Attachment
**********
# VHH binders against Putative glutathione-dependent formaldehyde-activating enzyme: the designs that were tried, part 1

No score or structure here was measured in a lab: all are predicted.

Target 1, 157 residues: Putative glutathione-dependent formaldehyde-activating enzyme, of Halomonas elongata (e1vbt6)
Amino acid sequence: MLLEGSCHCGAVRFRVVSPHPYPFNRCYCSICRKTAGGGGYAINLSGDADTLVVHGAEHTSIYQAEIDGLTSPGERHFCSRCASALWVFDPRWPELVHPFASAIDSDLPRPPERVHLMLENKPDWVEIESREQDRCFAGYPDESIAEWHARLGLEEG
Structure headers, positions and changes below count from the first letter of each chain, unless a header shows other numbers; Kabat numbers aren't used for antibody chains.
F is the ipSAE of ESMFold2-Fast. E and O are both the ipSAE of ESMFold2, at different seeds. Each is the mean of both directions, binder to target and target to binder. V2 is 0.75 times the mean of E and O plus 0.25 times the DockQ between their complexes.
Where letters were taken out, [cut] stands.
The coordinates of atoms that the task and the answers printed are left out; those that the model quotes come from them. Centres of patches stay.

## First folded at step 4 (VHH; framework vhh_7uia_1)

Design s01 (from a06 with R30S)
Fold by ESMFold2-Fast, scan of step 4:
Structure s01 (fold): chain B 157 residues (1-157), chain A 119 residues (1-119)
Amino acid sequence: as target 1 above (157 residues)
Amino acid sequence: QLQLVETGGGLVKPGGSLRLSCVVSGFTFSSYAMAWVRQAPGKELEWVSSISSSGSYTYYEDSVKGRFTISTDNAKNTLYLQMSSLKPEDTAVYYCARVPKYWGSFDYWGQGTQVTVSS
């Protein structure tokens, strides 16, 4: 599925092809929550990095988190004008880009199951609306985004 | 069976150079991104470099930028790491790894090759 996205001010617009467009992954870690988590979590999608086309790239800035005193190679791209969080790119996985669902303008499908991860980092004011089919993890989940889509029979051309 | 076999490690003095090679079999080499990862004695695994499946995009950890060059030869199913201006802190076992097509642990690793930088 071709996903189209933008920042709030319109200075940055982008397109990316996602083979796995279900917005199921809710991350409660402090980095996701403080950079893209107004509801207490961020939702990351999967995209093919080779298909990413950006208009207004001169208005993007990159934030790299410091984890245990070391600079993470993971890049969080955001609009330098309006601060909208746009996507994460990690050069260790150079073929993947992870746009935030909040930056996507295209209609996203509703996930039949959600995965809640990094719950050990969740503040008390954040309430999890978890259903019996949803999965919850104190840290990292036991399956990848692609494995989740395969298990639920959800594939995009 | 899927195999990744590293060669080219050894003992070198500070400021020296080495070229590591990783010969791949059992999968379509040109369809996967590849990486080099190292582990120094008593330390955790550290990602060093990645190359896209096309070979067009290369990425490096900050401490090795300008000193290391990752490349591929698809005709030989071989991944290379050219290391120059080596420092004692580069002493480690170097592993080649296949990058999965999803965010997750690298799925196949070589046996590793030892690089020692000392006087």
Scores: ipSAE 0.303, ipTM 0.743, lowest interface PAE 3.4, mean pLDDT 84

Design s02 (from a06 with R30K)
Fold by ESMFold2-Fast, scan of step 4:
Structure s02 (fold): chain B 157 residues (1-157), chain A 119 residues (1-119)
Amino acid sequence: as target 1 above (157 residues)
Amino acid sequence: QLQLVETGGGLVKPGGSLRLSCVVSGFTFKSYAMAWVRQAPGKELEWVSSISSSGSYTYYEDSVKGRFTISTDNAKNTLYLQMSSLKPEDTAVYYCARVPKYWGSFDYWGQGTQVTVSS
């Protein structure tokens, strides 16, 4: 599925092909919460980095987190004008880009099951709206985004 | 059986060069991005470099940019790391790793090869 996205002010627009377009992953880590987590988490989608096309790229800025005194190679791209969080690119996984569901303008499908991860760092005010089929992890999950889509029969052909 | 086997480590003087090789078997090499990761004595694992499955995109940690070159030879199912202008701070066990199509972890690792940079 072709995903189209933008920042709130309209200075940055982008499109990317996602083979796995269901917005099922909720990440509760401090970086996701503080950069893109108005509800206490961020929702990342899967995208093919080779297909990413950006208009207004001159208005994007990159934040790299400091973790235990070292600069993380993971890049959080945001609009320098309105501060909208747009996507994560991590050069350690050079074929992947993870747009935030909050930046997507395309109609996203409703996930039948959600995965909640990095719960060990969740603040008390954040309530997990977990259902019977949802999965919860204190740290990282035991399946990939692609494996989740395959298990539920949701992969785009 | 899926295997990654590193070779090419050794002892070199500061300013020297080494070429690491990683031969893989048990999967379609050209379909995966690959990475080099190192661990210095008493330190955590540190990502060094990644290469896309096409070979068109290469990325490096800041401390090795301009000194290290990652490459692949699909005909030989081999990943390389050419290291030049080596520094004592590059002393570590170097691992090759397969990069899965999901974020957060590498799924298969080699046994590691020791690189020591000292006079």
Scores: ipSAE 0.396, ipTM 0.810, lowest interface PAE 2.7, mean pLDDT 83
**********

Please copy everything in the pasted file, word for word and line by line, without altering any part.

# VHH binders against Putative glutathione-dependent formaldehyde-activating enzyme: the designs that were tried, part 1

No score or structure here was measured in a lab: all are predicted.

Target 1, 157 residues: Putative glutathione-dependent formaldehyde-activating enzyme, of Halomonas elongata (e1vbt6)
Amino acid sequence: MLLEGSCHCGAVRFRVVSPHPYPFNRCYCSICRKTAGGGGYAINLSGDADTLVVHGAEHTSIYQAEIDGLTSPGERHFCSRCASALWVFDPRWPELVHPFASAIDSDLPRPPERVHLMLENKPDWVEIESREQDRCFAGYPDESIAEWHARLGLEEG
Structure headers, positions and changes below count from the first letter of each chain, unless a header shows other numbers; Kabat numbers aren't used for antibody chains.
F is the ipSAE of ESMFold2-Fast. E and O are both the ipSAE of ESMFold2, at different seeds. Each is the mean of both directions, binder to target and target to binder. V2 is 0.75 times the mean of E and O plus 0.25 times the DockQ between their complexes.
Where letters were taken out, [cut] stands.
The coordinates of atoms that the task and the answers printed are left out; those that the model quotes come from them. Centres of patches stay.

## First folded at step 4 (VHH; framework vhh_7uia_1)

Design s01 (from a06 with R30S)
Fold by ESMFold2-Fast, scan of step 4:
Structure s01 (fold): chain B 157 residues (1-157), chain A 119 residues (1-119)
Amino acid sequence: as target 1 above (157 residues)
Amino acid sequence: QLQLVETGGGLVKPGGSLRLSCVVSGFTFSSYAMAWVRQAPGKELEWVSSISSSGSYTYYEDSVKGRFTISTDNAKNTLYLQMSSLKPEDTAVYYCARVPKYWGSFDYWGQGTQVTVSS
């Protein structure tokens, strides 16, 4: 599925092809929550990095988190004008880009199951609306985004 | 069976150079991104470099930028790491790894090759 996205001010617009467009992954870690988590979590999608086309790239800035005193190679791209969080790119996985669902303008499908991860980092004011089919993890989940889509029979051309 | 076999490690003095090679079999080499990862004695695994499946995009950890060059030869199913201006802190076992097509642990690793930088 071709996903189209933008920042709030319109200075940055982008397109990316996602083979796995279900917005199921809710991350409660402090980095996701403080950079893209107004509801207490961020939702990351999967995209093919080779298909990413950006208009207004001169208005993007990159934030790299410091984890245990070391600079993470993971890049969080955001609009330098309006601060909208746009996507994460990690050069260790150079073929993947992870746009935030909040930056996507295209209609996203509703996930039949959600995965809640990094719950050990969740503040008390954040309430999890978890259903019996949803999965919850104190840290990292036991399956990848692609494995989740395969298990639920959800594939995009 | 899927195999990744590293060669080219050894003992070198500070400021020296080495070229590591990783010969791949059992999968379509040109369809996967590849990486080099190292582990120094008593330390955790550290990602060093990645190359896209096309070979067009290369990425490096900050401490090795300008000193290391990752490349591929698809005709030989071989991944290379050219290391120059080596420092004692580069002493480690170097592993080649296949990058999965999803965010997750690298799925196949070589046996590793030892690089020692000392006087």
Scores: ipSAE 0.303, ipTM 0.743, lowest interface PAE 3.4, mean pLDDT 84

Design s02 (from a06 with R30K)
Fold by ESMFold2-Fast, scan of step 4:
Structure s02 (fold): chain B 157 residues (1-157), chain A 119 residues (1-119)
Amino acid sequence: as target 1 above (157 residues)
Amino acid sequence: QLQLVETGGGLVKPGGSLRLSCVVSGFTFKSYAMAWVRQAPGKELEWVSSISSSGSYTYYEDSVKGRFTISTDNAKNTLYLQMSSLKPEDTAVYYCARVPKYWGSFDYWGQGTQVTVSS
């Protein structure tokens, strides 16, 4: 599925092909919460980095987190004008880009099951709206985004 | 059986060069991005470099940019790391790793090869 996205002010627009377009992953880590987590988490989608096309790229800025005194190679791209969080690119996984569901303008499908991860760092005010089929992890999950889509029969052909 | 086997480590003087090789078997090499990761004595694992499955995109940690070159030879199912202008701070066990199509972890690792940079 072709995903189209933008920042709130309209200075940055982008499109990317996602083979796995269901917005099922909720990440509760401090970086996701503080950069893109108005509800206490961020929702990342899967995208093919080779297909990413950006208009207004001159208005994007990159934040790299400091973790235990070292600069993380993971890049959080945001609009320098309105501060909208747009996507994560991590050069350690050079074929992947993870747009935030909050930046997507395309109609996203409703996930039948959600995965909640990095719960060990969740603040008390954040309530997990977990259902019977949802999965919860204190740290990282035991399946990939692609494996989740395959298990539920949701992969785009 | 899926295997990654590193070779090419050794002892070199500061300013020297080494070429690491990683031969893989048990999967379609050209379909995966690959990475080099190192661990210095008493330190955590540190990502060094990644290469896309096409070979068109290469990325490096800041401390090795301009000194290290990652490459692949699909005909030989081999990943390389050419290291030049080596520094004592590059002393570590170097691992090759397969990069899965999901974020957060590498799924298969080699046994590691020791690189020591000292006079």
Scores: ipSAE 0.396, ipTM 0.810, lowest interface PAE 2.7, mean pLDDT 83